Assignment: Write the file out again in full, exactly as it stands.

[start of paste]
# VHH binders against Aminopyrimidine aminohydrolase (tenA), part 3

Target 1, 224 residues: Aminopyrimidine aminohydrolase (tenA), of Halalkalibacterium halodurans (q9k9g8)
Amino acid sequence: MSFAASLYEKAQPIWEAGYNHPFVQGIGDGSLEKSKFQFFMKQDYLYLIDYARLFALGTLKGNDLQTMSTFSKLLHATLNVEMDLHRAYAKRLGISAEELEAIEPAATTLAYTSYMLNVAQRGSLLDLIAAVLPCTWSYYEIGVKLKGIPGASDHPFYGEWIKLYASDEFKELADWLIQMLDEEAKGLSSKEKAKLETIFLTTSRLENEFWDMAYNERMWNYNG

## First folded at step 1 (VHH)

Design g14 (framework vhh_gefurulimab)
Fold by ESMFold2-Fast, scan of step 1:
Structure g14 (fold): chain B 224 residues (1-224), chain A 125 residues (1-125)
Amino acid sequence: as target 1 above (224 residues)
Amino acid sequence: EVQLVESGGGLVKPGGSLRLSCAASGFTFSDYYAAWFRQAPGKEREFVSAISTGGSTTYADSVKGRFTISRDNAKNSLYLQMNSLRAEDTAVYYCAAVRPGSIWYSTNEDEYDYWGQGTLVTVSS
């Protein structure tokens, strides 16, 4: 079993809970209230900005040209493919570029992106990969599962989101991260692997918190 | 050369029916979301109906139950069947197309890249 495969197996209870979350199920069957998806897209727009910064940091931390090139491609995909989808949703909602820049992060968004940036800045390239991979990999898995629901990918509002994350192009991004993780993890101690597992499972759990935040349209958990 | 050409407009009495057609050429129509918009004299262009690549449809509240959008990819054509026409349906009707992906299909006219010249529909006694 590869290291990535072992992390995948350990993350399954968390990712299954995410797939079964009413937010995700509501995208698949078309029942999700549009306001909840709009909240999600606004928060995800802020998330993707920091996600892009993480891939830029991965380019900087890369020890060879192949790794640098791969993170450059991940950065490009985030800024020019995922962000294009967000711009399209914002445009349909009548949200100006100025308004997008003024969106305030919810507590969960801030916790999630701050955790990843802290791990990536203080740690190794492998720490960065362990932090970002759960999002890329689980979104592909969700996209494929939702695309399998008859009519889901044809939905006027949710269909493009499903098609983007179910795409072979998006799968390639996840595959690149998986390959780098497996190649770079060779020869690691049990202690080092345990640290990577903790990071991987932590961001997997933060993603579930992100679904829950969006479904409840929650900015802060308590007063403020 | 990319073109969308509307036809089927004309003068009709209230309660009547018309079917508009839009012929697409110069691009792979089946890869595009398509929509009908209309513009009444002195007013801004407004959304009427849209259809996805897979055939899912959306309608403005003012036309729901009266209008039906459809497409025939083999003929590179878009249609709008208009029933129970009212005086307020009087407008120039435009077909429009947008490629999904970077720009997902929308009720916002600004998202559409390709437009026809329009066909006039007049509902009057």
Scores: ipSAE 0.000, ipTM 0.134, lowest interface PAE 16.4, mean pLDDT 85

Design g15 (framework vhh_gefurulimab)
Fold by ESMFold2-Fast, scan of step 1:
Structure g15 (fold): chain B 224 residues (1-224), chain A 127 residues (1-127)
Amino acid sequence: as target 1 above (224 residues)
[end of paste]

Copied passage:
# VHH binders against Aminopyrimidine aminohydrolase (tenA), part 3

Target 1, 224 residues: Aminopyrimidine aminohydrolase (tenA), of Halalkalibacterium halodurans (q9k9g8)
Amino acid sequence: MSFAASLYEKAQPIWEAGYNHPFVQGIGDGSLEKSKFQFFMKQDYLYLIDYARLFALGTLKGNDLQTMSTFSKLLHATLNVEMDLHRAYAKRLGISAEELEAIEPAATTLAYTSYMLNVAQRGSLLDLIAAVLPCTWSYYEIGVKLKGIPGASDHPFYGEWIKLYASDEFKELADWLIQMLDEEAKGLSSKEKAKLETIFLTTSRLENEFWDMAYNERMWNYNG

## First folded at step 1 (VHH)

Design g14 (framework vhh_gefurulimab)
Fold by ESMFold2-Fast, scan of step 1:
Structure g14 (fold): chain B 224 residues (1-224), chain A 125 residues (1-125)
Amino acid sequence: as target 1 above (224 residues)
Amino acid sequence: EVQLVESGGGLVKPGGSLRLSCAASGFTFSDYYAAWFRQAPGKEREFVSAISTGGSTTYADSVKGRFTISRDNAKNSLYLQMNSLRAEDTAVYYCAAVRPGSIWYSTNEDEYDYWGQGTLVTVSS
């Protein structure tokens, strides 16, 4: 079993809970209230900005040209493919570029992106990969599962989101991260692997918190 | 050369029916979301109906139950069947197309890249 495969197996209870979350199920069957998806897209727009910064940091931390090139491609995909989808949703909602820049992060968004940036800045390239991979990999898995629901990918509002994350192009991004993780993890101690597992499972759990935040349209958990 | 050409407009009495057609050429129509918009004299262009690549449809509240959008990819054509026409349906009707992906299909006219010249529909006694 590869290291990535072992992390995948350990993350399954968390990712299954995410797939079964009413937010995700509501995208698949078309029942999700549009306001909840709009909240999600606004928060995800802020998330993707920091996600892009993480891939830029991965380019900087890369020890060879192949790794640098791969993170450059991940950065490009985030800024020019995922962000294009967000711009399209914002445009349909009548949200100006100025308004997008003024969106305030919810507590969960801030916790999630701050955790990843802290791990990536203080740690190794492998720490960065362990932090970002759960999002890329689980979104592909969700996209494929939702695309399998008859009519889901044809939905006027949710269909493009499903098609983007179910795409072979998006799968390639996840595959690149998986390959780098497996190649770079060779020869690691049990202690080092345990640290990577903790990071991987932590961001997997933060993603579930992100679904829950969006479904409840929650900015802060308590007063403020 | 990319073109969308509307036809089927004309003068009709209230309660009547018309079917508009839009012929697409110069691009792979089946890869595009398509929509009908209309513009009444002195007013801004407004959304009427849209259809996805897979055939899912959306309608403005003012036309729901009266209008039906459809497409025939083999003929590179878009249609709008208009029933129970009212005086307020009087407008120039435009077909429009947008490629999904970077720009997902929308009720916002600004998202559409390709437009026809329009066909006039007049509902009057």
Scores: ipSAE 0.000, ipTM 0.134, lowest interface PAE 16.4, mean pLDDT 85

Design g15 (framework vhh_gefurulimab)
Fold by ESMFold2-Fast, scan of step 1:
Structure g15 (fold): chain B 224 residues (1-224), chain A 127 residues (1-127)
Amino acid sequence: as target 1 above (224 residues)